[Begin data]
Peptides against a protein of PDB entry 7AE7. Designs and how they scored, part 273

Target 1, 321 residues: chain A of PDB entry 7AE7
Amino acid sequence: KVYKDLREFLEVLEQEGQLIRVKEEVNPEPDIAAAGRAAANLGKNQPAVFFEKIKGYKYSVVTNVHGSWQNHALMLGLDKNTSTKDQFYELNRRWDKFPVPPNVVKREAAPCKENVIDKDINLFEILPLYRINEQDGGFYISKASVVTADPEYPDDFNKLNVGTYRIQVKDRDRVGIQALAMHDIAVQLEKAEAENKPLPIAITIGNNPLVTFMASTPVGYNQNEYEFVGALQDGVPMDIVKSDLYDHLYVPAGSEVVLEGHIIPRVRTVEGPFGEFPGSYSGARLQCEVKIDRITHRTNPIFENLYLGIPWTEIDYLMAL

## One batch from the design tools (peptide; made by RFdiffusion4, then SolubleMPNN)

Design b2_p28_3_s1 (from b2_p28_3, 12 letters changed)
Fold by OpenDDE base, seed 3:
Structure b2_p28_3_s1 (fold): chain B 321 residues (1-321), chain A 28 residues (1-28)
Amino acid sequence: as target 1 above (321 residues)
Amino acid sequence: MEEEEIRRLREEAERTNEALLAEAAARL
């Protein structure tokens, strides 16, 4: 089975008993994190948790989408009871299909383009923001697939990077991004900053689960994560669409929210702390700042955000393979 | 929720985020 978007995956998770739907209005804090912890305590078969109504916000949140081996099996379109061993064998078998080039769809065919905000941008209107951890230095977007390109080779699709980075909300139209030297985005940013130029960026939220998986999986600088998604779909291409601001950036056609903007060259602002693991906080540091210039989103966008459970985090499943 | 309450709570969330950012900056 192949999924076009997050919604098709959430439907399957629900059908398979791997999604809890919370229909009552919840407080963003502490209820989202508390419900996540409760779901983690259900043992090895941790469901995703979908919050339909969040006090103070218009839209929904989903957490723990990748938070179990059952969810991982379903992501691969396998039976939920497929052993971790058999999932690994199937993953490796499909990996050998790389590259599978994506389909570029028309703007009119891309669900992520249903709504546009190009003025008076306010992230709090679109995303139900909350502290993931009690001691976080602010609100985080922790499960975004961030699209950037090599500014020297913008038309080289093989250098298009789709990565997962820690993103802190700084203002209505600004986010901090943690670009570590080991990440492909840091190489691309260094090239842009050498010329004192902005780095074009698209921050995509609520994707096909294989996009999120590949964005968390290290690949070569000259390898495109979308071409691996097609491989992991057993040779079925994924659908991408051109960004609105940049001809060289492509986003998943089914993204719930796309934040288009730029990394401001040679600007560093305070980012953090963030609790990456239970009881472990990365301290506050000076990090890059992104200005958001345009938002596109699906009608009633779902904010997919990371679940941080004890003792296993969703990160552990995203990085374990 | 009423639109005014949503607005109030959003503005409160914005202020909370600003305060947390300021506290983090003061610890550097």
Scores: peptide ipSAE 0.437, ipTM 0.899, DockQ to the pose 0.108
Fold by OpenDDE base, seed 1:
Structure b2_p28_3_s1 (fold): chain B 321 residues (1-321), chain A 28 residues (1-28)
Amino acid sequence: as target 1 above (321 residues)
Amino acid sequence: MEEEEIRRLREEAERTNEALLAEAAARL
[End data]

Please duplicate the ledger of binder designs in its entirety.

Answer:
Peptides against a protein of PDB entry 7AE7. Designs and how they scored, part 273

Target 1, 321 residues: chain A of PDB entry 7AE7
Amino acid sequence: KVYKDLREFLEVLEQEGQLIRVKEEVNPEPDIAAAGRAAANLGKNQPAVFFEKIKGYKYSVVTNVHGSWQNHALMLGLDKNTSTKDQFYELNRRWDKFPVPPNVVKREAAPCKENVIDKDINLFEILPLYRINEQDGGFYISKASVVTADPEYPDDFNKLNVGTYRIQVKDRDRVGIQALAMHDIAVQLEKAEAENKPLPIAITIGNNPLVTFMASTPVGYNQNEYEFVGALQDGVPMDIVKSDLYDHLYVPAGSEVVLEGHIIPRVRTVEGPFGEFPGSYSGARLQCEVKIDRITHRTNPIFENLYLGIPWTEIDYLMAL

## One batch from the design tools (peptide; made by RFdiffusion4, then SolubleMPNN)

Design b2_p28_3_s1 (from b2_p28_3, 12 letters changed)
Fold by OpenDDE base, seed 3:
Structure b2_p28_3_s1 (fold): chain B 321 residues (1-321), chain A 28 residues (1-28)
Amino acid sequence: as target 1 above (321 residues)
Amino acid sequence: MEEEEIRRLREEAERTNEALLAEAAARL
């Protein structure tokens, strides 16, 4: 089975008993994190948790989408009871299909383009923001697939990077991004900053689960994560669409929210702390700042955000393979 | 929720985020 978007995956998770739907209005804090912890305590078969109504916000949140081996099996379109061993064998078998080039769809065919905000941008209107951890230095977007390109080779699709980075909300139209030297985005940013130029960026939220998986999986600088998604779909291409601001950036056609903007060259602002693991906080540091210039989103966008459970985090499943 | 309450709570969330950012900056 192949999924076009997050919604098709959430439907399957629900059908398979791997999604809890919370229909009552919840407080963003502490209820989202508390419900996540409760779901983690259900043992090895941790469901995703979908919050339909969040006090103070218009839209929904989903957490723990990748938070179990059952969810991982379903992501691969396998039976939920497929052993971790058999999932690994199937993953490796499909990996050998790389590259599978994506389909570029028309703007009119891309669900992520249903709504546009190009003025008076306010992230709090679109995303139900909350502290993931009690001691976080602010609100985080922790499960975004961030699209950037090599500014020297913008038309080289093989250098298009789709990565997962820690993103802190700084203002209505600004986010901090943690670009570590080991990440492909840091190489691309260094090239842009050498010329004192902005780095074009698209921050995509609520994707096909294989996009999120590949964005968390290290690949070569000259390898495109979308071409691996097609491989992991057993040779079925994924659908991408051109960004609105940049001809060289492509986003998943089914993204719930796309934040288009730029990394401001040679600007560093305070980012953090963030609790990456239970009881472990990365301290506050000076990090890059992104200005958001345009938002596109699906009608009633779902904010997919990371679940941080004890003792296993969703990160552990995203990085374990 | 009423639109005014949503607005109030959003503005409160914005202020909370600003305060947390300021506290983090003061610890550097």
Scores: peptide ipSAE 0.437, ipTM 0.899, DockQ to the pose 0.108
Fold by OpenDDE base, seed 1:
Structure b2_p28_3_s1 (fold): chain B 321 residues (1-321), chain A 28 residues (1-28)
Amino acid sequence: as target 1 above (321 residues)
Amino acid sequence: MEEEEIRRLREEAERTNEALLAEAAARL